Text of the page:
The technique of pollen irradiation for mutation induction technique has been successfully demonstrated in many crop species. Therefore, the mutagenic effects of UV irradiated pollen on cowpea accessions were investigated. Pollen grains of eight cowpea accessions were irradiated with 30,000µWs/cm2 UV for 60, 120, 180, 240, 300 and 360 minutes. Emasculated flowers of each accession were self-pollinated with irradiated pollen to evaluate the effects of pollen mutagenesis on seed setting in the M1 generation. Harvested seeds from M1 plants were advanced to M2 to evaluate the effects of UV radiation on seed germination, plant survival and for mutant selection in the M3 generation. Data were analyzed using descriptive statistics. Pollen irradiation with UV for a short period (60 min) increased seed setting in all the cowpea accessions at M1 except IB-Y-1 where it reduced seed setting by 28.6%. Observed LD50 of UV rays among the cowpea lines ranged from 142.6 to 210.1 minutes. No significant difference was observed in seed germination for all treatments at M2 except irradiation for 120 minutes in IT90K-284-2. A trend similar to seed germination was observed in seedling survival at M2. The three-primary leaf and four-primary leaf mutants selected at M3 generation reverted back to two-primary leaf seedlings at M4. Low mutation frequencies recorded in this study shows that cowpea is considered less amenable to the application of UV irradiation as a practical breeding method.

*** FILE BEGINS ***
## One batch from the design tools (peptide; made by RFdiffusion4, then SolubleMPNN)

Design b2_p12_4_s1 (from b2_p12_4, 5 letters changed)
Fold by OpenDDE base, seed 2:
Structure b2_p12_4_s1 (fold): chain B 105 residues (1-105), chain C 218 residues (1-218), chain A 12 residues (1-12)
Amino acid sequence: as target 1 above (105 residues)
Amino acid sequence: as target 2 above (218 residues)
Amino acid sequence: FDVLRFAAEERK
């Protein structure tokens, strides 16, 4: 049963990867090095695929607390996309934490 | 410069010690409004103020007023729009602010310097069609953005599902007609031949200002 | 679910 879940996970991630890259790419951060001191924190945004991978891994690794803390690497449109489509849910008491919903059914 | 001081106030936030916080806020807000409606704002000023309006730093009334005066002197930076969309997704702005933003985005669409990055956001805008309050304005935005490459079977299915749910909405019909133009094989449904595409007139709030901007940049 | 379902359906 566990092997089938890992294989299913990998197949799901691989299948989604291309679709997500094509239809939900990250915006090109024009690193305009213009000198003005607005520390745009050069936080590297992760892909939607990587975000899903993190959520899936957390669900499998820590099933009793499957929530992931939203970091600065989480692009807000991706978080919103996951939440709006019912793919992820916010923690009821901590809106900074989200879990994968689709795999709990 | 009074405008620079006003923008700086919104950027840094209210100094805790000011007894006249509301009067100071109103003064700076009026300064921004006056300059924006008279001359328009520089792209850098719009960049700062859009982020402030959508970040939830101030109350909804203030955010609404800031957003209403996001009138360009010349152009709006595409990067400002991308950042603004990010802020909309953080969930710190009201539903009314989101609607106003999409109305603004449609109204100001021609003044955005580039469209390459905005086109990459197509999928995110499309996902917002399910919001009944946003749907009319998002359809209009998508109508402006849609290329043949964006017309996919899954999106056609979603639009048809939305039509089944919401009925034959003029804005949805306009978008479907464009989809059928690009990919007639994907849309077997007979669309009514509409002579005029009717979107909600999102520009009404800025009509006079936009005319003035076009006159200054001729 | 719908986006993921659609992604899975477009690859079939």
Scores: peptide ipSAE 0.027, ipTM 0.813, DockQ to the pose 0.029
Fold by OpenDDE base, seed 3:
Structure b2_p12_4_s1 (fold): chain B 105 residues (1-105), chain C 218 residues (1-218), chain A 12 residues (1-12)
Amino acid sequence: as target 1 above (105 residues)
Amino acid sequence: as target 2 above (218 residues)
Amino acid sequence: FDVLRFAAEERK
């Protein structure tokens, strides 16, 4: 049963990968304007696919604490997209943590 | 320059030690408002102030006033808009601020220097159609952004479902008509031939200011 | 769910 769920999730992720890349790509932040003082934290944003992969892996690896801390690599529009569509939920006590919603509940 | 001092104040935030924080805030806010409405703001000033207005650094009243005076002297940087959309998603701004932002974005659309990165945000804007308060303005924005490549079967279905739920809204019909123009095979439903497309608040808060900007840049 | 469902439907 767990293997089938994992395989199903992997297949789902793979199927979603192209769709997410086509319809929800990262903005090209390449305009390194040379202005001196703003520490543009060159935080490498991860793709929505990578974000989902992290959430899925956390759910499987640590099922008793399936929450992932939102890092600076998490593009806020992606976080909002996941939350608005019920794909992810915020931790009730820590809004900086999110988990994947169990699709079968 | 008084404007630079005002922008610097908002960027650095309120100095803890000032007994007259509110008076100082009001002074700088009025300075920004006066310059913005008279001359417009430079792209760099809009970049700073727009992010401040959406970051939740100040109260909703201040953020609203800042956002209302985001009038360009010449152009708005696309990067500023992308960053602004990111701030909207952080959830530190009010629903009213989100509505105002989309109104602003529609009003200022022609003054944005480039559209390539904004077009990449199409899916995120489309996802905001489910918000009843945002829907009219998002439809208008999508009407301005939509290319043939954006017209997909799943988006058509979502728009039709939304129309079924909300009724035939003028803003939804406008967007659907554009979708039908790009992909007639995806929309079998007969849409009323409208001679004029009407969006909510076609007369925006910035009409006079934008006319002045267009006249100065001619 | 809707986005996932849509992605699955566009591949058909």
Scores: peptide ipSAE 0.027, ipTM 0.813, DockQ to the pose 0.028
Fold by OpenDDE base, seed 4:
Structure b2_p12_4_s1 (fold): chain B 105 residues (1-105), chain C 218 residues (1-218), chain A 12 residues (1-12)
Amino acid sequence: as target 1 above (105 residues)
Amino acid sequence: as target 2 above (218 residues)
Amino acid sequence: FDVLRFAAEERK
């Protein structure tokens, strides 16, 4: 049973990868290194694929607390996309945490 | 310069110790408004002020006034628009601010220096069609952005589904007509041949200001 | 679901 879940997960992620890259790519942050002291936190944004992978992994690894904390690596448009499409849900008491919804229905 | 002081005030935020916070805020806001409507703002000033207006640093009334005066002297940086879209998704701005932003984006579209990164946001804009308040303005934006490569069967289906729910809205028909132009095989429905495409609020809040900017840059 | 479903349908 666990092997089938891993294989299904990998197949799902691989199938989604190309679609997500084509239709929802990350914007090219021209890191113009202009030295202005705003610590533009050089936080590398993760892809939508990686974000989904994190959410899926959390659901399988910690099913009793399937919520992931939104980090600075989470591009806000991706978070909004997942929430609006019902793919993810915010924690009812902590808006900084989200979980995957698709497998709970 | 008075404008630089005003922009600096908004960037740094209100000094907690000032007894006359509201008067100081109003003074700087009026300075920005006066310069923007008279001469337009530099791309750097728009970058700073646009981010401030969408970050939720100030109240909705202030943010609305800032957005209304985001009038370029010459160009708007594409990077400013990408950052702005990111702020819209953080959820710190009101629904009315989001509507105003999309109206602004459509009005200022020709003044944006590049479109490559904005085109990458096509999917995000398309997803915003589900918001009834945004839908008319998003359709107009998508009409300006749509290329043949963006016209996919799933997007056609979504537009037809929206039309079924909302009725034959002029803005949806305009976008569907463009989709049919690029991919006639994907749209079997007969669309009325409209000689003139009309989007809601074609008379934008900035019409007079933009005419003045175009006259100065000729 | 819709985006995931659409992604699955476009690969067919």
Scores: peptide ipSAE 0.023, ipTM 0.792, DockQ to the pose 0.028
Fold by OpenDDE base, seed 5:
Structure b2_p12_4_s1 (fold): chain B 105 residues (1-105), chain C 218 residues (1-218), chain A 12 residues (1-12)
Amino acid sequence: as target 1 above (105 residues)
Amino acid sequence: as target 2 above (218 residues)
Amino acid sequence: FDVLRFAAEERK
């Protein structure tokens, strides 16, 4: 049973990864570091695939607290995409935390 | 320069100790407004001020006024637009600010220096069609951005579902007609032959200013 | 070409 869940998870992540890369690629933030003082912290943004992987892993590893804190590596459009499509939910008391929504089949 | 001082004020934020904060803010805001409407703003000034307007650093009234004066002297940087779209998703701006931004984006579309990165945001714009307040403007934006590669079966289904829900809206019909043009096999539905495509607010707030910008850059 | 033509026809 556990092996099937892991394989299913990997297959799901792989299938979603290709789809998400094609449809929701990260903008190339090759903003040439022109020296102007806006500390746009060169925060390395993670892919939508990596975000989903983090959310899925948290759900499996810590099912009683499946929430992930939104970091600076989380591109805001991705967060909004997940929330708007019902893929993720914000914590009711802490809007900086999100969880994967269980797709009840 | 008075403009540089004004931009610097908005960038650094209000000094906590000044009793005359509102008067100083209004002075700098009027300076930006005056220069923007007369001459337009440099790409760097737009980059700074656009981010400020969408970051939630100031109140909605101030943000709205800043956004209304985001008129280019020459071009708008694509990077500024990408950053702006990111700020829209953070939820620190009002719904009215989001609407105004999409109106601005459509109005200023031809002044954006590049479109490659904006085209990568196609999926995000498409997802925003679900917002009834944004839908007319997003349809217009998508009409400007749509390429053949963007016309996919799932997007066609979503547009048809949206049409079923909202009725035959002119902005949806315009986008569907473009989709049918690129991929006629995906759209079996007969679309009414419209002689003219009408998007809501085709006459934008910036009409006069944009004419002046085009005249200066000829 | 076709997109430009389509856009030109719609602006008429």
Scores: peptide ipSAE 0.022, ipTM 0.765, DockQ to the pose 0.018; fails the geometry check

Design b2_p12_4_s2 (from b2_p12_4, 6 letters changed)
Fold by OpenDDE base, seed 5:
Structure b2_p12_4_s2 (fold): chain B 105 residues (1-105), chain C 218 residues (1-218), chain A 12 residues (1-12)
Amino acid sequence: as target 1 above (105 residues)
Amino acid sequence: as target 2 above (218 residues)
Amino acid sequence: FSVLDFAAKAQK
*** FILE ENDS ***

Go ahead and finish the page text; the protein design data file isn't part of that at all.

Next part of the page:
Key words: Cowpea mutagenesis, pollen irradiation, ultra-violet induced mutant, seed germination, seed setting.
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